Fruits of labour celebrated

PUBLIC ART: Volunteers celebrate the soon-to-be completed horticulture mural on the wall of Super Liquor in Motueka’s High St.
PUBLIC ART: Volunteers celebrate the soon-to-be completed horticulture mural on the wall of Super Liquor in Motueka’s High St.

About a dozen of the 54 volunteers who helped paint a large mural depicting Motueka horticulture have celebrated its completion.

With images of fruit and hops above them, the painters snacked on biscuits and fruit juice as they made the final brushstrokes on the six-month project.

The mural is the third of nine planned by Vision Motueka to liven up the streets of Motueka.

The team has also completed murals showing the area's adventure tourism and history of industry.

Mural designer and project co-ordinator Sooyir Lammers said the goal was to capture the many crops that made up today's horticulture in the fertile Motueka area. She aimed to make it as colourful as possible and designed it so that people of varying ability could take part in painting it.

"Maybe kids start little with a green field. I wanted to make different challenges, with plain things as well as more complex ones."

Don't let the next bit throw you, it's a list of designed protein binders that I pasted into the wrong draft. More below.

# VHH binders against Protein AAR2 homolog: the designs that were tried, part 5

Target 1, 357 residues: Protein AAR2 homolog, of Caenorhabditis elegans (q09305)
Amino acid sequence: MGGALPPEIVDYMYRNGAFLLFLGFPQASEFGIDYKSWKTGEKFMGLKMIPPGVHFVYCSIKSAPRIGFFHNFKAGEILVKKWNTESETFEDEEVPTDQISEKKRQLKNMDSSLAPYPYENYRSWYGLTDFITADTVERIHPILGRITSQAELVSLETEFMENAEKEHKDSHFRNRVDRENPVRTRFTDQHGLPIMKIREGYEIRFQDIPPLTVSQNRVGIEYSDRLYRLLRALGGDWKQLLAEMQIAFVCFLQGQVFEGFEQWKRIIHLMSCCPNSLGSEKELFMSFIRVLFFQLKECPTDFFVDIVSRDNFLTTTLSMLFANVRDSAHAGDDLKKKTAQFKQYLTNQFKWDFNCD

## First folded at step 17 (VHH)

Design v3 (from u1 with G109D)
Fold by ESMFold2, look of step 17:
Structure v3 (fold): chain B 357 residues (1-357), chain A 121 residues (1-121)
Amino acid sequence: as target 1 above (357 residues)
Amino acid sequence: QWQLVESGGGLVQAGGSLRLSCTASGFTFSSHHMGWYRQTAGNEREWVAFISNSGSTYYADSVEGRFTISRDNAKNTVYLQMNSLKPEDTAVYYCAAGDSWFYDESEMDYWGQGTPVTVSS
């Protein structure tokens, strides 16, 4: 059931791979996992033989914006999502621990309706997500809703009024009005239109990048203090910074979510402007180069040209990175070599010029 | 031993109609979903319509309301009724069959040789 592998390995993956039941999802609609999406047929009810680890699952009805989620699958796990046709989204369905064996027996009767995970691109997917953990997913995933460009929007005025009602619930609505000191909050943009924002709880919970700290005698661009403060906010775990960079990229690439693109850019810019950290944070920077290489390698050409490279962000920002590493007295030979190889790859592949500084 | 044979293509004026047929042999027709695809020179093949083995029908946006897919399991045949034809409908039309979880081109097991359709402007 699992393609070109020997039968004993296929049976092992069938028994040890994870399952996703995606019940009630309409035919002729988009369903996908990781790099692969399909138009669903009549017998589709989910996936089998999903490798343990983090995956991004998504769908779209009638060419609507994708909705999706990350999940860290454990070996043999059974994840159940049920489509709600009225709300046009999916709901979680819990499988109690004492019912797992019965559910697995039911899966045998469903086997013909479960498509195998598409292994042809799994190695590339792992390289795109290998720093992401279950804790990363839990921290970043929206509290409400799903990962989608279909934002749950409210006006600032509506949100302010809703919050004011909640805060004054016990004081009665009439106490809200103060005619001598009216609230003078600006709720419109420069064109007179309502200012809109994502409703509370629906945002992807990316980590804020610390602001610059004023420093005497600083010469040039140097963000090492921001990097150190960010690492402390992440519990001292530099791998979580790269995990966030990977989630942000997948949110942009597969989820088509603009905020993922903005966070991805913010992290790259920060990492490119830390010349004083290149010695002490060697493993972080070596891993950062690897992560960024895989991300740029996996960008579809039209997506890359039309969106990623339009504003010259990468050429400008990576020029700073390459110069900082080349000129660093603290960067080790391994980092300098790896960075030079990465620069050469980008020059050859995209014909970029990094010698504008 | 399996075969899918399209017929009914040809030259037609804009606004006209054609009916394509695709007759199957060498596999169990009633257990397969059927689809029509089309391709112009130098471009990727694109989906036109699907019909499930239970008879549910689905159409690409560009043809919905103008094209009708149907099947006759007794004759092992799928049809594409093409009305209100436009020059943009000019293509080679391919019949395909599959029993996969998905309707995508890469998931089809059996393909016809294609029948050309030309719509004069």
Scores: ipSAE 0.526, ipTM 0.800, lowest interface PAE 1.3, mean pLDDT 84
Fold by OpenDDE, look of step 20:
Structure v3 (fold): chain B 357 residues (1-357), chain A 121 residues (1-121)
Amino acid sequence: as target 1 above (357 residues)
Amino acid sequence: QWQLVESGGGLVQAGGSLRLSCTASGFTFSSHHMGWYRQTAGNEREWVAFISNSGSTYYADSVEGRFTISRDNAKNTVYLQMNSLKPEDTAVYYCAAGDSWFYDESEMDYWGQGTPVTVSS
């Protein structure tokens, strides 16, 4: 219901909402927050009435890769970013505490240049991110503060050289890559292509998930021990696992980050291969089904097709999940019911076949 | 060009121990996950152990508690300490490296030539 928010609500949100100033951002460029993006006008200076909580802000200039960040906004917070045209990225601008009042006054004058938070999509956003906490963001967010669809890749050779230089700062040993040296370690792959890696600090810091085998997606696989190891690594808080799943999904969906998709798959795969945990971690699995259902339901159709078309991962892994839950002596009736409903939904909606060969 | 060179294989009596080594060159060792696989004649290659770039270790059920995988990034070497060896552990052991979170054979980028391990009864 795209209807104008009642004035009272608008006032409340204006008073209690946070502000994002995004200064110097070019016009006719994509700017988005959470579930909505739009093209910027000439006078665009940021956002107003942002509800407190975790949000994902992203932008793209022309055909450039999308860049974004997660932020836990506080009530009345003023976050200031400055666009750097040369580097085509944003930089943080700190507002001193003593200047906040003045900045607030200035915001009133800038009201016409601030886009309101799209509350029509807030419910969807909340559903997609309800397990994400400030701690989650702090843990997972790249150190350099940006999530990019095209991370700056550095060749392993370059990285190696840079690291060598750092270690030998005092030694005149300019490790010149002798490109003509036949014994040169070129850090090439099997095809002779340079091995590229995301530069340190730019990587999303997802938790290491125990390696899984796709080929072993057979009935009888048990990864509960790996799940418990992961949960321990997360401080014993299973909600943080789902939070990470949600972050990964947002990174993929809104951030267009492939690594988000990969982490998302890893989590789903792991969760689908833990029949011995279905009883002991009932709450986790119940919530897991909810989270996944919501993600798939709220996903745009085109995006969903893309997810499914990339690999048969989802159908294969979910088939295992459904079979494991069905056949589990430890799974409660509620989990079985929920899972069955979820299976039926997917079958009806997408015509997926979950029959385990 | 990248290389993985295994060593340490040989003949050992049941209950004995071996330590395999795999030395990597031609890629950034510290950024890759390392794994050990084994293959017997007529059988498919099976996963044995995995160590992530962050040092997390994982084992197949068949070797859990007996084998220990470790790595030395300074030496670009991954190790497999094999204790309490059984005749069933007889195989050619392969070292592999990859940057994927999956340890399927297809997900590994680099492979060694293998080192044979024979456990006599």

She said although it had been great to have so many volunteers, many tended to be the same core group that had worked on the previous two murals. She hoped that "new faces" would show up for future murals.

"Once you are into it, it's fun and its something be really proud of," said Lammers.

Vision Motueka chairman David Armstrong said Lammers had been key to the project: "Without her drive it would not have been possible."

The muralists started work at Easter, but because the wall is south facing they could work for only three hours during weekends in winter. The project had a two-month break when the adjacent Z service station was being refurbished.

Armstrong said Z had been very co-operative and supportive of the project, including letting the painters store their supplies in a shed behind the service station.

"Without their help we couldn't have done it. It would have been a nightmare to get equipment in and out every day."

Armstrong said that after completing three murals in 18 months, he expected the remaining six murals to be done at a pace of one a year.

The muralists will turn now to either a mural about the Motueka River, to be painted on a wall of Whitwell's Menswear, or one on the history of transport in the area, on the side of Motueka Sprig & Fern.

The Nelson Mail